On this date 90 years ago Cardinals second baseman Rogers Hornsby broke the National league's single season home run record with his 28th clout of the year.
The blast came against Philadelphia's Jimmy Ring who would four years later be traded along with Frank Frisch from the Giants to the Cardinals in exchange for Hornsby.
The mark of 27 had stood since 1884 when third baseman Ned Williamson of the Chicago White Stockings took advantage of a short right field fence at Lake Front Park -- only 195 feet away. A total of 25 of Williamson's round trippers in 1884 came over that short fence. NL leaders ordered the White Stockings to eliminate the easy homers by calling balls hit into the right field porch to be called ground rule doubles. So in 1885, Williamson led the league with 49 doubles.
Hornsby wasn't done -- by a long shot -- when he reached 28. He blasted 42 over the boards before the 1922 season was over. And he didn't let the power surge hurt his batting average. He doubled his homer total from 1921 and raised his average four points to a then career best .401.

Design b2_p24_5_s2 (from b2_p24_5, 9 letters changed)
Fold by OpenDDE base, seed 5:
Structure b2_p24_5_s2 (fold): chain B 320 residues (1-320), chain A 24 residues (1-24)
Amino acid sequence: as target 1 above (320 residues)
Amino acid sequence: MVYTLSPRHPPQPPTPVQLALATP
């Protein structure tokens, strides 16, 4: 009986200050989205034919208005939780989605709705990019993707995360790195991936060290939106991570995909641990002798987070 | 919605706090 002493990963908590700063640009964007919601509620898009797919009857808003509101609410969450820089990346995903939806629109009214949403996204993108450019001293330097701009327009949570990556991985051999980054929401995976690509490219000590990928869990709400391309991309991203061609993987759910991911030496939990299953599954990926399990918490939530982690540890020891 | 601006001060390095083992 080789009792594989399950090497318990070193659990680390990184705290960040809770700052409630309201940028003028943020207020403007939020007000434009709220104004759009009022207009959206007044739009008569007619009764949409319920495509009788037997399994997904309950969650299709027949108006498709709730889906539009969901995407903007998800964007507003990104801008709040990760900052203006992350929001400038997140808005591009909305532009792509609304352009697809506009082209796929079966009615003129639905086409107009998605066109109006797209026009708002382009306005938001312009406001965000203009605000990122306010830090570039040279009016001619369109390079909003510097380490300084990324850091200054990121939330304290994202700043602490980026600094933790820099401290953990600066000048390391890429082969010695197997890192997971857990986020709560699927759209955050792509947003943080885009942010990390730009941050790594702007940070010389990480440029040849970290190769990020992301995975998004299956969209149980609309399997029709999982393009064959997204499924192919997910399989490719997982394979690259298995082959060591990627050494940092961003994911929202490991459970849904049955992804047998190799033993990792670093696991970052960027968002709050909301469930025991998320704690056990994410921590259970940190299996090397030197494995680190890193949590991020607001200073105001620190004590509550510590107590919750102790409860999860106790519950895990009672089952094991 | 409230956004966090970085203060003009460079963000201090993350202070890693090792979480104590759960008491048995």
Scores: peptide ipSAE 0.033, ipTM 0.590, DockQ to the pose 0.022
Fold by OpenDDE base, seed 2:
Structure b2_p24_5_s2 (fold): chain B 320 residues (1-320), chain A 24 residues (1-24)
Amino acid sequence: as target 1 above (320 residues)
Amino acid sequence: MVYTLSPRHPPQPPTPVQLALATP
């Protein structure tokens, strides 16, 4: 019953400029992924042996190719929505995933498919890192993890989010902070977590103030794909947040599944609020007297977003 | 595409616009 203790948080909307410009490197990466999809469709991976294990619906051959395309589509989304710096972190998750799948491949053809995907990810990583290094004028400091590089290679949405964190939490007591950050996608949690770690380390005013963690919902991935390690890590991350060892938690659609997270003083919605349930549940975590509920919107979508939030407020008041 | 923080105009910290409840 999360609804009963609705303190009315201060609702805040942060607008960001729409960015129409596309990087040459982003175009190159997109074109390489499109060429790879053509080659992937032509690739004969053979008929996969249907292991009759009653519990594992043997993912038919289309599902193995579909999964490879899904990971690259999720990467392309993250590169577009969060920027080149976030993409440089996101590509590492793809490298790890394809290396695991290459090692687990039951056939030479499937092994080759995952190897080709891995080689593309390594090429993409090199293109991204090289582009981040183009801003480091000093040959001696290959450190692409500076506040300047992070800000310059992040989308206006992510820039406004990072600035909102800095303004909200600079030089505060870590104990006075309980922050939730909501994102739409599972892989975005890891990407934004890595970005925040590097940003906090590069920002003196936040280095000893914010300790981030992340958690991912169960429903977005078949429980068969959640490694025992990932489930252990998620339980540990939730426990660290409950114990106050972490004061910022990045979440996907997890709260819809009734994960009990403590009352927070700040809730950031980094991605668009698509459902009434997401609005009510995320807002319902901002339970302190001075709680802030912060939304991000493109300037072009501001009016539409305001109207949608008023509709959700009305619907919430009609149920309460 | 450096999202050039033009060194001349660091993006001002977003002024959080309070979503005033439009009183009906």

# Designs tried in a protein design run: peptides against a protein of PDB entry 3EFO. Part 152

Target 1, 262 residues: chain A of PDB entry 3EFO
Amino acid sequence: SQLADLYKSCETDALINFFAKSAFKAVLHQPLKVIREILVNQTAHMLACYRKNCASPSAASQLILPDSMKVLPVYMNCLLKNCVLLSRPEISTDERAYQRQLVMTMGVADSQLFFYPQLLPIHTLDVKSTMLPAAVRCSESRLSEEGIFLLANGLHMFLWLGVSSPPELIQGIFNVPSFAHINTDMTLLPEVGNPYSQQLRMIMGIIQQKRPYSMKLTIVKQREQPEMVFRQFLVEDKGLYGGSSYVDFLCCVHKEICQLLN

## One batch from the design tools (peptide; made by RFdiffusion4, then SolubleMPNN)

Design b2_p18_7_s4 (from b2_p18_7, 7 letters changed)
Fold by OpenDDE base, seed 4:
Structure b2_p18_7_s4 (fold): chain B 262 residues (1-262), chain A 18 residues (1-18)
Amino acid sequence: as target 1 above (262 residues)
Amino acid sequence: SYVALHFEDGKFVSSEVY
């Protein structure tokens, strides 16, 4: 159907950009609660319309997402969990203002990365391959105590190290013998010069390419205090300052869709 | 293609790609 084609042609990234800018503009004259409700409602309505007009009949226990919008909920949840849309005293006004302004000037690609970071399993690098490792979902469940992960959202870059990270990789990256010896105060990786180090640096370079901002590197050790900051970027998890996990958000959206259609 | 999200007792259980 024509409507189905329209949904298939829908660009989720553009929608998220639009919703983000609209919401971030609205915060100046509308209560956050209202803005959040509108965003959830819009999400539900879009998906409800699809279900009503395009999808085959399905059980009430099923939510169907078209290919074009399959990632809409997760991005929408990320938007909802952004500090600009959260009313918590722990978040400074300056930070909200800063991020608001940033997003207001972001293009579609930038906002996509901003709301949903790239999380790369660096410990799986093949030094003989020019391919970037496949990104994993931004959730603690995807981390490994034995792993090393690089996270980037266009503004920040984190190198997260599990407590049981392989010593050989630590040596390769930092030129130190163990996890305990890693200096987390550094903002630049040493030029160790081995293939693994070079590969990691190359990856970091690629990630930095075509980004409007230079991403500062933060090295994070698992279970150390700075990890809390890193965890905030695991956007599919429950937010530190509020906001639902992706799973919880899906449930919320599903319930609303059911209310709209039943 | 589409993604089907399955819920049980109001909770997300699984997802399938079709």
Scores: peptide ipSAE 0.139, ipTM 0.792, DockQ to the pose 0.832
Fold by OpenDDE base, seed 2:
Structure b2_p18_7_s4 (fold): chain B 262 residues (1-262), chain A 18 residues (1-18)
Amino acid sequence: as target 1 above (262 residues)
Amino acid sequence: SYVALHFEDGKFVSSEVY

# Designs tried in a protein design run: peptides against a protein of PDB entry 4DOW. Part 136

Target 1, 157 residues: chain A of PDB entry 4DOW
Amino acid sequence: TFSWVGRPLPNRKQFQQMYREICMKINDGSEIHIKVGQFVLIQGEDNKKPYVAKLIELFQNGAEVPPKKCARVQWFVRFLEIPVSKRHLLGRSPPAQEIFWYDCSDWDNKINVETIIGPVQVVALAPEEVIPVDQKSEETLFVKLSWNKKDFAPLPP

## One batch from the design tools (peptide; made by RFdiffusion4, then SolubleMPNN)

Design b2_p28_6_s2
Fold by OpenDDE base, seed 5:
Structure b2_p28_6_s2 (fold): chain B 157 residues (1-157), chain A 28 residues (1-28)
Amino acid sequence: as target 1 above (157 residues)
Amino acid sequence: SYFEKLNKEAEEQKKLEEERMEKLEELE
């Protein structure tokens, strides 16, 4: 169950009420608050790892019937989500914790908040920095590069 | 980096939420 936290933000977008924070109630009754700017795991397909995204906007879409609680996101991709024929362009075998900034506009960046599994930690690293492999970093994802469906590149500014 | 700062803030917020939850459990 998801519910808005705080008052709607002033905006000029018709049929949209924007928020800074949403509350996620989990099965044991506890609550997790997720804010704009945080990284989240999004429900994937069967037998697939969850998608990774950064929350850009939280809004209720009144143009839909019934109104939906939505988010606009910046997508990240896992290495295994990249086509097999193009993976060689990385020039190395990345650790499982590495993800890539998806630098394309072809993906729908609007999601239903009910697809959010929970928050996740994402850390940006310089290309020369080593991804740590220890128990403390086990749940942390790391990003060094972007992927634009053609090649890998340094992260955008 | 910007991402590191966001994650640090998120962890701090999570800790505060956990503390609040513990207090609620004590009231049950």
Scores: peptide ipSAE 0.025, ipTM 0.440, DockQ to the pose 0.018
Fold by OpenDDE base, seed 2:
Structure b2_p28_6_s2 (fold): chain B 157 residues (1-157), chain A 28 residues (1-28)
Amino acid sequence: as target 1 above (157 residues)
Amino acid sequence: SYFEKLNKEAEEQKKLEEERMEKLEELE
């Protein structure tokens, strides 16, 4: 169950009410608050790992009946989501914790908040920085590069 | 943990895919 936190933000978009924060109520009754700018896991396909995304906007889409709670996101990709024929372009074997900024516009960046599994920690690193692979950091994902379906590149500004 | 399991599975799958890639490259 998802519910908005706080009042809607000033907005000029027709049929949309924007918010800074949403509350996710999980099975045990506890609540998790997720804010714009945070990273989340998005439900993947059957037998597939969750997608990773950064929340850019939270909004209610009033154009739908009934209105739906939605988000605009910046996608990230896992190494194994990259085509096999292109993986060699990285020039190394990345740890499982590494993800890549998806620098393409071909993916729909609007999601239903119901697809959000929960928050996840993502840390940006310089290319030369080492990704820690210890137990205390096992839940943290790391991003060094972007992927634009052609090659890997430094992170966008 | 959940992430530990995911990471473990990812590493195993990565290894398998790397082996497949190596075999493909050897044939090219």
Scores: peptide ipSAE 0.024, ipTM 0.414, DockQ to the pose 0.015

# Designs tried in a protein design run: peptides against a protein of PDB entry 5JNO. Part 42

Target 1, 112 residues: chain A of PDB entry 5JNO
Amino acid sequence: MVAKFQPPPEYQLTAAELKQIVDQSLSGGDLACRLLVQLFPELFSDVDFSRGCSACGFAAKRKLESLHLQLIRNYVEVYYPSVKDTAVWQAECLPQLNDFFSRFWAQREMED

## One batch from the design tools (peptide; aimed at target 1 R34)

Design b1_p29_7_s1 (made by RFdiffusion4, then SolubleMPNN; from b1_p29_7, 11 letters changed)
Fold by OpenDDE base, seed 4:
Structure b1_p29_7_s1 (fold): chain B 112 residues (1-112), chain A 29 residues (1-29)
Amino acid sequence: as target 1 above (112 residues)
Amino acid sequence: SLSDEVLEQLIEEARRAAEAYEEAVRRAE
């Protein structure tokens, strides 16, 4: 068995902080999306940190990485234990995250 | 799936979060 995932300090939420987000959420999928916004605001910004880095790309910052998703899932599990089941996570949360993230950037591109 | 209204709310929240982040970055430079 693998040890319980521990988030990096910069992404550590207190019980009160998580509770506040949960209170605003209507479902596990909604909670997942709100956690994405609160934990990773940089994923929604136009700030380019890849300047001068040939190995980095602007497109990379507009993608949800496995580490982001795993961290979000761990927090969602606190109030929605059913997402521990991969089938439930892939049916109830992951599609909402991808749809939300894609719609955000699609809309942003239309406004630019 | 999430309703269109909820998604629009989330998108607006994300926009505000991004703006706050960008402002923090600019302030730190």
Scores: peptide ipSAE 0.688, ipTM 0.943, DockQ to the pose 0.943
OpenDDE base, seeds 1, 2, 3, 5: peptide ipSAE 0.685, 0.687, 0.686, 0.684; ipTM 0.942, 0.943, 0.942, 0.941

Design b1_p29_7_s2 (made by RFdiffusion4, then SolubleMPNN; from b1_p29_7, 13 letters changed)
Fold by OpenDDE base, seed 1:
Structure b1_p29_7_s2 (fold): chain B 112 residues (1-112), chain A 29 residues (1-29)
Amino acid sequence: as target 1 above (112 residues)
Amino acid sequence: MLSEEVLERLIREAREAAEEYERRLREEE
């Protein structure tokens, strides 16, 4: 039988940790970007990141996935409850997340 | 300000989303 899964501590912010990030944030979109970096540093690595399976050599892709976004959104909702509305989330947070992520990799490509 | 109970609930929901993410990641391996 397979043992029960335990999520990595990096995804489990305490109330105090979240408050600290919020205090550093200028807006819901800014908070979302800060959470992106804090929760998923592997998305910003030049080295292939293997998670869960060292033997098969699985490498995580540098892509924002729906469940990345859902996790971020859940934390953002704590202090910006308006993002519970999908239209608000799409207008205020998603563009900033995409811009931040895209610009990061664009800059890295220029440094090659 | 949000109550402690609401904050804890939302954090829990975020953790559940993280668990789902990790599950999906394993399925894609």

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Although the Rajah would never crack 40 homers again -- narrowly missing with 39 in 1925 with 39 -- his best season for average was yet to come. Hornsby would set the major league standard for batting average with a .424 mark in 1924.
The single season NL record was broken only eight years after Hornsby set it. Hack Wilson set an NL Mark that would stand until 1998 with 56 blasts in 1930. Mark McGwire reclaimed the record for St. Louis with 70 homers. But that standard only stood for a couple of years before Barry Bonds broke it.
Hornsby's homer record hasn't completely been eclipsed, however. He still holds a piece of the mark for the most round trippers by a second baseman with all 42 of his longballs hit in 1922 while he was playing that position. Atlanta's Davey Johnson tied the mark in 1973.